war, due to its technical difficulties. (AP Photo) #


Japanese ammunition being dumped into the sea on September 21, 1945.
During the U.S. occupation, almost all of the Japanese war industry and
existing armament was dismantled. (U.S. Army) #


These unidentified German workers in Decontamination clothing destroy
toxic bombs on June 28, 1946, at the U.S. Army Chemical Warfare Service
Depot, at St. Gerogen, Germany. The destruction and disposal of 65,000
dead weight tons of German toxics, including mustard gas, was
accomplished in one of two ways: Burning or dumping the empty shells and
bombs into the North Sea. (AP Photo) #


U.S. military authorities prepare to hang Dr. Klaus Karl Schilling, 74,
at Landsberg, Germany, on May 28, 1946. In a Dachau war crimes trial he
was convicted of using 1,200 concentration camp prisoners for malaria
experimentation. Thirty died directly from the inoculations and 300 to
400 died later from complications of the disease. His experiments, all
with unwilling subjects, began in 1942. (AP Photo/Robert Clover) #


The new cemetery at Belsen, Germany on March 28, 1946, where 13,000
people who died after Belsen Concentration Camp was liberated are
buried. (AP Photo) #


Jewish survivors of the Buchenwald Nazi concentration camp, some still
in their camp clothing, stand on the deck of the refugee immigration
ship Mataroa, on July 15, 1945 at Haifa port, during the British Mandate
of Palestine, in what would later become the State of Israel. During
World War II, millions of Jews were fleeing Germany and its occupied
territories, many attempting to enter the British Mandate of Palestine,
despite tight restrictions on Jewish immigration established by the
British in 1939. Many of these would-be immigrants were caught and
rounded up into detention camps. In 1947, Britain announced plans to
withdraw from the territory, and the United Nations approved the
Partition Plan for Palestine, establishing a Jewish and a Palestinian
state in the country. On May 14, 1948, Israel declared independence and
was immediately attacked by neighboring Arab states, beginning the
Arab-Israeli conflict which continues to this day. (Zoltan Kluger/GPO via Getty Images) #


Some of Poland's thousands of war orphans at the Catholic Orphanage in
Ludlin, on September 11, 1946, where they are being cared for by the
Polish Red Cross. Most of the clothing, as well as vitamins and
medicines, are provided by the American Red Cross. (AP Photo) #


The Empress of Japan visits a Catholic Orphanage staffed by Japanese
Nuns for children who have lost their parents in the war and air raids
over Tokyo. The Empress inspected the grounds and paid a visit to the
chapel. Children wave Japanese flags to greet the Empress during her
visit in Fujisawa in Tokyo, on April 13, 1946. (AP Photo) #


New buildings (right) rise out of the ruins of Hiroshima, Japan, on
March 11, 1946. These single story homes built along a hard-surfaced
highway are part of the program by the Japanese government to rebuild
devastated sections of the country. At left background are damaged
buildings whose masonry withstood the effects of the first atomic bomb
ever detonated as a weapon. (AP Photo/Charles P. Gorry) #


Clocks are being readied for export to Allied countries, shown as
collateral for imported goods needed by Japan. Thirty-four Japanese
factories produced 123,000 clocks during April of 1946. Photo taken on
June 25, 1946. (AP Photo/Charles Gorry) #


U.S. General George S. Patton acknowledges the cheers of thousands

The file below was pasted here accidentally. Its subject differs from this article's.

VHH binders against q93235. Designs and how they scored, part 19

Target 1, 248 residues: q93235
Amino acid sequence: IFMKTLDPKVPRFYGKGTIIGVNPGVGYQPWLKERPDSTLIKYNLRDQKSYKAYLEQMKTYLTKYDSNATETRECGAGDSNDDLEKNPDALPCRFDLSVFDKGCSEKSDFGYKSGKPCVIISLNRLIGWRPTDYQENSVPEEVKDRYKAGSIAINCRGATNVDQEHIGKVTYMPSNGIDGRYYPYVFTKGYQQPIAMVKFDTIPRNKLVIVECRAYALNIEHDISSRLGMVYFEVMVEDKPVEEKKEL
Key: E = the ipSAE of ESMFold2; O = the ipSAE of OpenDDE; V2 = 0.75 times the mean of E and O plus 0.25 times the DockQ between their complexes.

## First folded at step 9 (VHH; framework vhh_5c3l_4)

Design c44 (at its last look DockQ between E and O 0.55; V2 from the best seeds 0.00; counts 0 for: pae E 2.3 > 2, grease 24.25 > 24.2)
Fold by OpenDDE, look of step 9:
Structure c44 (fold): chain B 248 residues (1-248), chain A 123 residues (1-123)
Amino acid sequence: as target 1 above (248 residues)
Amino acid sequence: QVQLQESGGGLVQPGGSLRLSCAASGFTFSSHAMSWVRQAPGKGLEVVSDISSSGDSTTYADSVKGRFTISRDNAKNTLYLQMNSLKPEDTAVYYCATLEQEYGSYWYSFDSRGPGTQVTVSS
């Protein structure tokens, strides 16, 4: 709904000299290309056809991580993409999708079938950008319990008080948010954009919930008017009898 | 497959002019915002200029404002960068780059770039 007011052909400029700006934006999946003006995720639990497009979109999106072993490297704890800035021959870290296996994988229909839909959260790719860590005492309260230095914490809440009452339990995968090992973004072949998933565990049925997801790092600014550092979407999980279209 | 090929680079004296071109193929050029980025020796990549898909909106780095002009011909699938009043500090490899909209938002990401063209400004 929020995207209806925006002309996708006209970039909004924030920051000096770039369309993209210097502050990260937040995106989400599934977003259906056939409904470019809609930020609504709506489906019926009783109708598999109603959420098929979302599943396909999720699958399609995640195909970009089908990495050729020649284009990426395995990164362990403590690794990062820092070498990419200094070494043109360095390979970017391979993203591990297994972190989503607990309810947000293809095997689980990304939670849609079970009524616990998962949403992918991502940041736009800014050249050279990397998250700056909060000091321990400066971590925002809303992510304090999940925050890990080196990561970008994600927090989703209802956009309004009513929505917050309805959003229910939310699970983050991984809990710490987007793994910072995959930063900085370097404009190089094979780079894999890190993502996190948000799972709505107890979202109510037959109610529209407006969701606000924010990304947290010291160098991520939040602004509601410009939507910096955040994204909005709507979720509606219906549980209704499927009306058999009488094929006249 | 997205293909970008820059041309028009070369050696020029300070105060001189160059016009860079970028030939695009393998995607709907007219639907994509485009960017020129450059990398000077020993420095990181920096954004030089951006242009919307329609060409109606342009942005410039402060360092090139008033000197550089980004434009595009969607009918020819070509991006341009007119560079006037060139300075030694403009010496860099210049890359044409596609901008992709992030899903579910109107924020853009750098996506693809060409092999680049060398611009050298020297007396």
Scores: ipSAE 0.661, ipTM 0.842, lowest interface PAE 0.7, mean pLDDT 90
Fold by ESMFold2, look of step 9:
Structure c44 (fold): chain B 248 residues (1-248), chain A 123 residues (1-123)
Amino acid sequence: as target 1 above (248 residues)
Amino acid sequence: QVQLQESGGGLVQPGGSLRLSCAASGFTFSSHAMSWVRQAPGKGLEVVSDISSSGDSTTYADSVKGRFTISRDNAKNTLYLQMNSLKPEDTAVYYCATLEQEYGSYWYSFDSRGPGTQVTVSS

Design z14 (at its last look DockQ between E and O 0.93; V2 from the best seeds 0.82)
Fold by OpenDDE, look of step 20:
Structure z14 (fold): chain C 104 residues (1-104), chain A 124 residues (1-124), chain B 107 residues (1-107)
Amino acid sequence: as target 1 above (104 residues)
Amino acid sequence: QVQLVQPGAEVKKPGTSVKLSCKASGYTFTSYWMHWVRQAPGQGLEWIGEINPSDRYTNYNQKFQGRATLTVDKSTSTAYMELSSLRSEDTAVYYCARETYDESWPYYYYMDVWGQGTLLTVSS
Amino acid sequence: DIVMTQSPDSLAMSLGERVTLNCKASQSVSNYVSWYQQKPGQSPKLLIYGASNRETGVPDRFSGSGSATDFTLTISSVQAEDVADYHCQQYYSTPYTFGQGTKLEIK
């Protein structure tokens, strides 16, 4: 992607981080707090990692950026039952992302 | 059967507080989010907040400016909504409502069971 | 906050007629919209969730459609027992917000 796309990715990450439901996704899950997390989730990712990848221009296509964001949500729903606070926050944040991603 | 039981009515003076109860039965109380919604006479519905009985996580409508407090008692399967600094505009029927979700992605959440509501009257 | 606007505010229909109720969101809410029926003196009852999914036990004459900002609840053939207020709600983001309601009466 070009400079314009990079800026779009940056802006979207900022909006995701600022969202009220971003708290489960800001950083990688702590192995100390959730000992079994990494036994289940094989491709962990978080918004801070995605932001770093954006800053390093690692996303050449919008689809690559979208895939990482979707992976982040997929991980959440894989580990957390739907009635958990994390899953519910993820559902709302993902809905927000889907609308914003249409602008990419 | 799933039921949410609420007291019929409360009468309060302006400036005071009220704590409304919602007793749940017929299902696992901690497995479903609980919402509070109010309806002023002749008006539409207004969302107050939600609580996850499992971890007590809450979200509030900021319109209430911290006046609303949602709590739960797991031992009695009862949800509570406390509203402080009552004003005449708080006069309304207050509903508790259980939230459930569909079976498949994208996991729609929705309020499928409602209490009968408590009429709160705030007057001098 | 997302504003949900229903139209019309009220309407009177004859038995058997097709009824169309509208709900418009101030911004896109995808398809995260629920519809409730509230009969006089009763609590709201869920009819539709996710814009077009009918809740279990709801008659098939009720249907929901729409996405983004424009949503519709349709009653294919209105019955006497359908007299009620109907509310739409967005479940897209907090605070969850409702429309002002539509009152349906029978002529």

during a parade through downtown Los Angeles, California, on June 9,
1945. Shortly thereafter, Patton returned to Germany and controversy, as
he advocated the employment of ex-Nazis in administrative positions in
Bavaria; he was relieved of command of the 3rd Army and died of injuries
from a traffic accident in December, after his return home. Joe
Rosenthal's famous Iwo Jima flag-raising photograph is visible on the
war bonds billboard. (AP Photo) #


This 1945 photo shows German women clearing up the debris on Berlin's
Tauentzienstrasse, with the ruins of the Kaiser Wilhelm Church in the
background. The absence of able bodied men meant that the responsibility
for clearing the wreckage fell mainly to civilian women, which were
called "Truemmerfrauen," or rubble ladies. The signs on the left mark
the border between the British-occupied sector and the U.S. sector of
the city. (AP Photo) #


The scene in Berlin's Republic Square, before the ruined Reichstag
Building, on September 9, 1948, as Anti-Communists, estimated at a
quarter of a million, scream their opposition to Communism. At the time,
the Soviet Union was enforcing the Berlin Blockade, blocking Allied
access to the parts of Berlin under Allied control. In response, Allies
began the Berlin Airlift until the Soviets lifted the blockade in 1949,
and East Germany and West Germany were established. When the meeting
pictured here broke up, a series of incidents between Anti-Red Germans
and Soviet troops brought tension to a fever pitch as shootings took
place, resulting in the deaths of two Germans. (AP-Photo) #


In March of 1974, some 29 years after the official end of World War II,
Hiroo Onoda, a former Japanese Army intelligence officer, walks out of
the jungle of Lubang Island in the Philippines, where he was finally
relieved of duty. He handed over his sword (hanging from his hip in
photo), his rifle, ammunition and several hand grenades. Onoda had been
sent to Lubang Island in December of 1944 to join an existing group of
soldiers and hamper any enemy attacks. Allied forces overtook the island
just a few months later, capturing or killing all but Onoda and three
other Japanese soldiers. The four ran into the hills and began a
decades-long insurgency extending well past the end of the war. Several
times they found or were handed leaflets notifying them that the war had
ended, but they refused to believe it. In 1950, one of the soldiers
turned himself in to Philippine authorities. By 1972, Onoda's two other
compatriots were dead, killed during guerrilla activities, leaving Onoda
alone. In 1974, Onoda met a Japanese college dropout, Norio Suzuki, who
was traveling the world, and through their friendship, Onoda's former
commanding officer was located and flew to Lubang Island to formally
relieve Onoda of duty, and bring him home to Japan. Over the years, the
small group had killed some 30 Filipinos in various attacks, but Onoda
ended up going free, after he received a pardon from President Ferdinand
Marcos. (AP Photo)